October 17, 2018

On An Autumn Wednesday

I made the top photo into a header. A Haiku by  Matsuo Basho fits it very well. The street is deserted and it was taken in autumn.
While you are here, take a look at the post below as well.    You might like to consider the works of Washington Irving as good autumn reading.  The Legend of Sleepy Hollow, Rip Van Winkle and other stories are perfect.

  No one travels
Along this way but I,
This autumn evening.
by Matsuo Basho



The shallows-
a crane’s thighs splashed
in cool waves.
Matsuo Basho




The summer grasses
All that remains
Of brave soldiers dreams
Matsuo Basho 



Autumn  begins...
 Water doesn't care
if moss changes colors!




Thought for the day:
Notice how universities and news sites push diversity in everything except thought?



October 15, 2018

Literary Pearls: The Legend of Sleepy Hollow

New York state has a rich Dutch history. And the Hudson River Valley is especially rich in that
tradition. These stories were made famous by Washington Irving. Many of these legends and stories take place in the Catskill Mountains, a place of endless beauty and glorious waterfalls.
Toward the end of the Revolutionary War, the Hudson River Valley was an untamed area where lawlessness sometimes prevailed. During the war Hessian Germans called "Jager" came to fight for the British, but changed sides and stayed to form a solid foundation for America in the area.
Jagers were sharp shooters and great horseman. It was these Jagers who formed the background for the headless horseman, a Hessian soldier looking for his lost head.

Here is are a few paragraphs from Washington Irving's wonderful story, The Legend of Sleepy Hollow,  based on the legends of the area. It isn't a novel per se, just a story and takes very little time to read the entire thing which can be found HERE for free.



" From his half-itinerant life, also, he was a kind of travelling gazette, carrying the whole budget of local gossip from house to house, so that his appearance was always greeted with satisfaction. He was, moreover, esteemed by the women as a man of great erudition, for he had read several books quite through, and was a perfect master of Cotton Mather’s “History of New England Witchcraft,” in which, by the way, he most firmly and potently believed.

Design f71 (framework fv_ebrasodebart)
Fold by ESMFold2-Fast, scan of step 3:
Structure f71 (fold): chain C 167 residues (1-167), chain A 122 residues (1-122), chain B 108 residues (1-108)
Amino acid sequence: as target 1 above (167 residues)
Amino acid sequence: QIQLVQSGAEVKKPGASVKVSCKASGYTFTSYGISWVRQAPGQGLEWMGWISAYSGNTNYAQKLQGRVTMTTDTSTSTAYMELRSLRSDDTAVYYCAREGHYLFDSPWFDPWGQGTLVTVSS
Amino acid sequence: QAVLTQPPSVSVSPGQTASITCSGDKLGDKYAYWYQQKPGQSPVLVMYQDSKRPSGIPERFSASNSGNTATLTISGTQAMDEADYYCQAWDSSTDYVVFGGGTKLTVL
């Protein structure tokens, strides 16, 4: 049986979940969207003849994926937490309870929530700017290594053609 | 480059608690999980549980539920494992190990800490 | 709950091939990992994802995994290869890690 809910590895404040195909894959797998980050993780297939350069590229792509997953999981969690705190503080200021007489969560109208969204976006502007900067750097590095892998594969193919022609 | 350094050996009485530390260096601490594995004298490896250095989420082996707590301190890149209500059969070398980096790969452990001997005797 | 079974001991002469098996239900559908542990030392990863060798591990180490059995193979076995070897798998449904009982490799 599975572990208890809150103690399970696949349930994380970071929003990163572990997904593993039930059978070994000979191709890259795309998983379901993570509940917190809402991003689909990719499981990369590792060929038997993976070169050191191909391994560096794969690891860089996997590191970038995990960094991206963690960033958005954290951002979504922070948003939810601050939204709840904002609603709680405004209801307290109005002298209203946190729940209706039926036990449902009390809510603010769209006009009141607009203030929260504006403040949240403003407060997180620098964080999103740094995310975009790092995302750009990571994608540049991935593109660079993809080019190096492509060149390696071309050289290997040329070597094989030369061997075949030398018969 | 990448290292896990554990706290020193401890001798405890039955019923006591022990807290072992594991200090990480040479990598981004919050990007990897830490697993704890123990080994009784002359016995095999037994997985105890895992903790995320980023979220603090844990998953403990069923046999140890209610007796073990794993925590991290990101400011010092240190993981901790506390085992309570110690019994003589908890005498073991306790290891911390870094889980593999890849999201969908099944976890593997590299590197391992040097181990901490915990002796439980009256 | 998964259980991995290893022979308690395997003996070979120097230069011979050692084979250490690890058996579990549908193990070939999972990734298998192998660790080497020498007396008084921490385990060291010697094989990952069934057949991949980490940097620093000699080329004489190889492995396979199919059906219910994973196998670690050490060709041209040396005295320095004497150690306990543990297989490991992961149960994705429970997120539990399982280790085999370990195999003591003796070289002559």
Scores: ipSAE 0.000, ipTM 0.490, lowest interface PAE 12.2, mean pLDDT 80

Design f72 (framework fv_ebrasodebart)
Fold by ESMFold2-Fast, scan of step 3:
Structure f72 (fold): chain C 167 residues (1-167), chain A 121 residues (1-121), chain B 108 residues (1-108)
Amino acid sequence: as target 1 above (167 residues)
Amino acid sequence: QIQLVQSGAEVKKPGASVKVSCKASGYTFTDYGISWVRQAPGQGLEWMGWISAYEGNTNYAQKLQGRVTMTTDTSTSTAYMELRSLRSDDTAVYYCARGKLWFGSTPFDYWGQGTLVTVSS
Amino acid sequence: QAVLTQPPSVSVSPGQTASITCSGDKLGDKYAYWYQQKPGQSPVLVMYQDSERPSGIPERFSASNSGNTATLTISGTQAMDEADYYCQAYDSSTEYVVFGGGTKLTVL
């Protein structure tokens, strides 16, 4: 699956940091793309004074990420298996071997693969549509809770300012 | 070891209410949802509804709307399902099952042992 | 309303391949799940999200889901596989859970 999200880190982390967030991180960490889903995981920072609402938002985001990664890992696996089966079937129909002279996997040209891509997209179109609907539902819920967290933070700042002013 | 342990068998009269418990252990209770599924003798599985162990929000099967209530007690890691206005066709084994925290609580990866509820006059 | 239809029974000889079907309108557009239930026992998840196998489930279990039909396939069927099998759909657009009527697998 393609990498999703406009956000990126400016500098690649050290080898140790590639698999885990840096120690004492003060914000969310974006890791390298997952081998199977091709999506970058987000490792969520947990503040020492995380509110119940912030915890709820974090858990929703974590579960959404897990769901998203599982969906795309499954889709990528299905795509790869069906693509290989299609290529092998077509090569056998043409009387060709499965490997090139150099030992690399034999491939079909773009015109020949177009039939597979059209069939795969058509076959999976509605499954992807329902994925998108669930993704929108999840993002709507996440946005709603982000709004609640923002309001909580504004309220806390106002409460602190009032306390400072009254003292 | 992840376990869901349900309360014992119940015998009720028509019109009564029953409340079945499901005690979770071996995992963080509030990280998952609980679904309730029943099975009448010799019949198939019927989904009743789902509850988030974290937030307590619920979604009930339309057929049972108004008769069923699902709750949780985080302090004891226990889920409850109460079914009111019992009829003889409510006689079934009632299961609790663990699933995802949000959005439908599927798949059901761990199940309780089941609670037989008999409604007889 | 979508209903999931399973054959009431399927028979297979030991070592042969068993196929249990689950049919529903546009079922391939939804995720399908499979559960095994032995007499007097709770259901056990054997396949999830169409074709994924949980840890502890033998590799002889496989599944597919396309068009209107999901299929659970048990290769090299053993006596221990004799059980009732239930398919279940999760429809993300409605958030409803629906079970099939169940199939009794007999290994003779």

He was, in fact, an odd mixture of small shrewdness and simple credulity. His appetite for the marvellous, and his powers of digesting it, were equally extraordinary; and both had been increased by his residence in this spell-bound region. No tale was too gross or monstrous for his capacious swallow. It was often his delight, after his school was dismissed in the afternoon, to stretch himself on the rich bed of clover bordering the little brook that whimpered by his schoolhouse, and there con over old Mather’s direful tales, until the gathering dusk of evening made the printed page a mere mist before his eyes. Then, as he wended his way by swamp and stream and awful woodland, to the farmhouse where he happened to be quartered, every sound of nature, at that witching hour, fluttered his excited imagination,—the moan of the whip-poor-will from the hillside, the boding cry of the tree toad, that harbinger of storm, the dreary hooting of the screech owl, or the sudden rustling in the thicket of birds frightened from their roost. The fireflies, too, which sparkled most vividly in the darkest places, now and then startled him, as one of uncommon brightness would stream across his path; and if, by chance, a huge blockhead of a beetle came winging his blundering flight against him, the poor varlet was ready to give up the ghost, with the idea that he was struck with a witch’s token. His only resource on such occasions, either to drown thought or drive away evil spirits, was to sing psalm tunes and the good people of Sleepy Hollow, as they sat by their doors of an evening, were often filled with awe at hearing his nasal melody, “in linked sweetness long drawn out,” floating from the distant hill, or along the dusky road.

Another of his sources of fearful pleasure was to pass long winter evenings with the old Dutch wives, as they sat spinning by the fire, with a row of apples roasting and spluttering along the hearth, and listen to their marvellous tales of ghosts and goblins, and haunted fields, and haunted brooks, and haunted bridges, and haunted houses, and particularly of the headless horseman, or Galloping Hessian of the Hollow, as they sometimes called him. He would delight them equally by his anecdotes of witchcraft, and of the direful omens and portentous sights and sounds in the air, which prevailed in the earlier times of Connecticut; and would frighten them woefully with speculations upon comets and shooting stars; and with the alarming fact that the world did absolutely turn round, and that they were half the time topsy-turvy!